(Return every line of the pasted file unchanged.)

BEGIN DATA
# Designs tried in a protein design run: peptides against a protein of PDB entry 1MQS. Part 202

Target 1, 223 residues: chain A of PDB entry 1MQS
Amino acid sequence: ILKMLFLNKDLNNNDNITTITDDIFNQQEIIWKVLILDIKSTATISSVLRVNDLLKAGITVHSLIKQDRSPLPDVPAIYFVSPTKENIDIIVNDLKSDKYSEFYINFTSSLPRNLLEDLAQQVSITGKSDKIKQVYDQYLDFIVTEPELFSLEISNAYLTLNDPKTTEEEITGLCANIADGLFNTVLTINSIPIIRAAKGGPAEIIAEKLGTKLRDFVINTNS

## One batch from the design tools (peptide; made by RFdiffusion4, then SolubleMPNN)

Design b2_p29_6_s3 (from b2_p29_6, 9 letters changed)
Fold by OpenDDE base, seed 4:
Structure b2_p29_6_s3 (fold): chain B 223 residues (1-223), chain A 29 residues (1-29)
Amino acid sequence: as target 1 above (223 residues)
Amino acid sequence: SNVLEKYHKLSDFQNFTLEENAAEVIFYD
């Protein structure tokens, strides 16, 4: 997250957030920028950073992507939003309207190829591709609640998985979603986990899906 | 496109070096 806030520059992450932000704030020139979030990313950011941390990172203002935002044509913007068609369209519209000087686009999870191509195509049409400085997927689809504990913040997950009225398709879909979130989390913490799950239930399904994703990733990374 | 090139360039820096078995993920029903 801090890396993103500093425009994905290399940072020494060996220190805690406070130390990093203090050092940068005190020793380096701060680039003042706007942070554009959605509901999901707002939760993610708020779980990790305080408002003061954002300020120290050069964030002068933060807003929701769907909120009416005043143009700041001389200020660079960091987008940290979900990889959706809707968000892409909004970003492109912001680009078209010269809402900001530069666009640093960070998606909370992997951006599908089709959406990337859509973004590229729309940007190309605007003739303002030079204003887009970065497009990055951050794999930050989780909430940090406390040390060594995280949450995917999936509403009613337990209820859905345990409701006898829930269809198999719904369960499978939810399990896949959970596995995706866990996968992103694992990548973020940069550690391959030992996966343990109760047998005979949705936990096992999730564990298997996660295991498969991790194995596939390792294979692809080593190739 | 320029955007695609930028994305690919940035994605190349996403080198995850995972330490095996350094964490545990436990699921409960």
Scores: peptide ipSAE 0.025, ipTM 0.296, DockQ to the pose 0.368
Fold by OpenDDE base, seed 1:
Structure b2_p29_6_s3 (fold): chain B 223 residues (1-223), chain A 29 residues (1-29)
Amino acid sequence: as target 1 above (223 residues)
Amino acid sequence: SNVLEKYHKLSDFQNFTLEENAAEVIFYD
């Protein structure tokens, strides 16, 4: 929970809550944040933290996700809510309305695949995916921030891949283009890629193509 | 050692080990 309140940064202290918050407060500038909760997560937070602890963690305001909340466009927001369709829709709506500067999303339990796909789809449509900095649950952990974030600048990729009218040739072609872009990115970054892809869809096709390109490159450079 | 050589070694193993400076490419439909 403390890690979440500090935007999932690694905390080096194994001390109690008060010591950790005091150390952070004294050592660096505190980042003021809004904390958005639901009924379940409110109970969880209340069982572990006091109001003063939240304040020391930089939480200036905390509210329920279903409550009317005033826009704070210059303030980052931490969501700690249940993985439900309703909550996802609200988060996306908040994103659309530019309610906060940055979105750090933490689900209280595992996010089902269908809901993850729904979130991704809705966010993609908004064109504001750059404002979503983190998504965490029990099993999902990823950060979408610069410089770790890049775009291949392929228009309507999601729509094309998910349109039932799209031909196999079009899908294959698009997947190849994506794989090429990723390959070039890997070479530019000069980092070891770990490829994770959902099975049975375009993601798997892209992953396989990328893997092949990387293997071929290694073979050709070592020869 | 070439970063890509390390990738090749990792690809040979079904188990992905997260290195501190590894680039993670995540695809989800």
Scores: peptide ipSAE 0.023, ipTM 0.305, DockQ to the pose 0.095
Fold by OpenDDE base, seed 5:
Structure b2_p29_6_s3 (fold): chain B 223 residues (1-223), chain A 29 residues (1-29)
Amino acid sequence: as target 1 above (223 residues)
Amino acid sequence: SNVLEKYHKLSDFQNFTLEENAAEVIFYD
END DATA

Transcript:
# Designs tried in a protein design run: peptides against a protein of PDB entry 1MQS. Part 202

Target 1, 223 residues: chain A of PDB entry 1MQS
Amino acid sequence: ILKMLFLNKDLNNNDNITTITDDIFNQQEIIWKVLILDIKSTATISSVLRVNDLLKAGITVHSLIKQDRSPLPDVPAIYFVSPTKENIDIIVNDLKSDKYSEFYINFTSSLPRNLLEDLAQQVSITGKSDKIKQVYDQYLDFIVTEPELFSLEISNAYLTLNDPKTTEEEITGLCANIADGLFNTVLTINSIPIIRAAKGGPAEIIAEKLGTKLRDFVINTNS

## One batch from the design tools (peptide; made by RFdiffusion4, then SolubleMPNN)

Design b2_p29_6_s3 (from b2_p29_6, 9 letters changed)
Fold by OpenDDE base, seed 4:
Structure b2_p29_6_s3 (fold): chain B 223 residues (1-223), chain A 29 residues (1-29)
Amino acid sequence: as target 1 above (223 residues)
Amino acid sequence: SNVLEKYHKLSDFQNFTLEENAAEVIFYD
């Protein structure tokens, strides 16, 4: 997250957030920028950073992507939003309207190829591709609640998985979603986990899906 | 496109070096 806030520059992450932000704030020139979030990313950011941390990172203002935002044509913007068609369209519209000087686009999870191509195509049409400085997927689809504990913040997950009225398709879909979130989390913490799950239930399904994703990733990374 | 090139360039820096078995993920029903 801090890396993103500093425009994905290399940072020494060996220190805690406070130390990093203090050092940068005190020793380096701060680039003042706007942070554009959605509901999901707002939760993610708020779980990790305080408002003061954002300020120290050069964030002068933060807003929701769907909120009416005043143009700041001389200020660079960091987008940290979900990889959706809707968000892409909004970003492109912001680009078209010269809402900001530069666009640093960070998606909370992997951006599908089709959406990337859509973004590229729309940007190309605007003739303002030079204003887009970065497009990055951050794999930050989780909430940090406390040390060594995280949450995917999936509403009613337990209820859905345990409701006898829930269809198999719904369960499978939810399990896949959970596995995706866990996968992103694992990548973020940069550690391959030992996966343990109760047998005979949705936990096992999730564990298997996660295991498969991790194995596939390792294979692809080593190739 | 320029955007695609930028994305690919940035994605190349996403080198995850995972330490095996350094964490545990436990699921409960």
Scores: peptide ipSAE 0.025, ipTM 0.296, DockQ to the pose 0.368
Fold by OpenDDE base, seed 1:
Structure b2_p29_6_s3 (fold): chain B 223 residues (1-223), chain A 29 residues (1-29)
Amino acid sequence: as target 1 above (223 residues)
Amino acid sequence: SNVLEKYHKLSDFQNFTLEENAAEVIFYD
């Protein structure tokens, strides 16, 4: 929970809550944040933290996700809510309305695949995916921030891949283009890629193509 | 050692080990 309140940064202290918050407060500038909760997560937070602890963690305001909340466009927001369709829709709506500067999303339990796909789809449509900095649950952990974030600048990729009218040739072609872009990115970054892809869809096709390109490159450079 | 050589070694193993400076490419439909 403390890690979440500090935007999932690694905390080096194994001390109690008060010591950790005091150390952070004294050592660096505190980042003021809004904390958005639901009924379940409110109970969880209340069982572990006091109001003063939240304040020391930089939480200036905390509210329920279903409550009317005033826009704070210059303030980052931490969501700690249940993985439900309703909550996802609200988060996306908040994103659309530019309610906060940055979105750090933490689900209280595992996010089902269908809901993850729904979130991704809705966010993609908004064109504001750059404002979503983190998504965490029990099993999902990823950060979408610069410089770790890049775009291949392929228009309507999601729509094309998910349109039932799209031909196999079009899908294959698009997947190849994506794989090429990723390959070039890997070479530019000069980092070891770990490829994770959902099975049975375009993601798997892209992953396989990328893997092949990387293997071929290694073979050709070592020869 | 070439970063890509390390990738090749990792690809040979079904188990992905997260290195501190590894680039993670995540695809989800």
Scores: peptide ipSAE 0.023, ipTM 0.305, DockQ to the pose 0.095
Fold by OpenDDE base, seed 5:
Structure b2_p29_6_s3 (fold): chain B 223 residues (1-223), chain A 29 residues (1-29)
Amino acid sequence: as target 1 above (223 residues)
Amino acid sequence: SNVLEKYHKLSDFQNFTLEENAAEVIFYD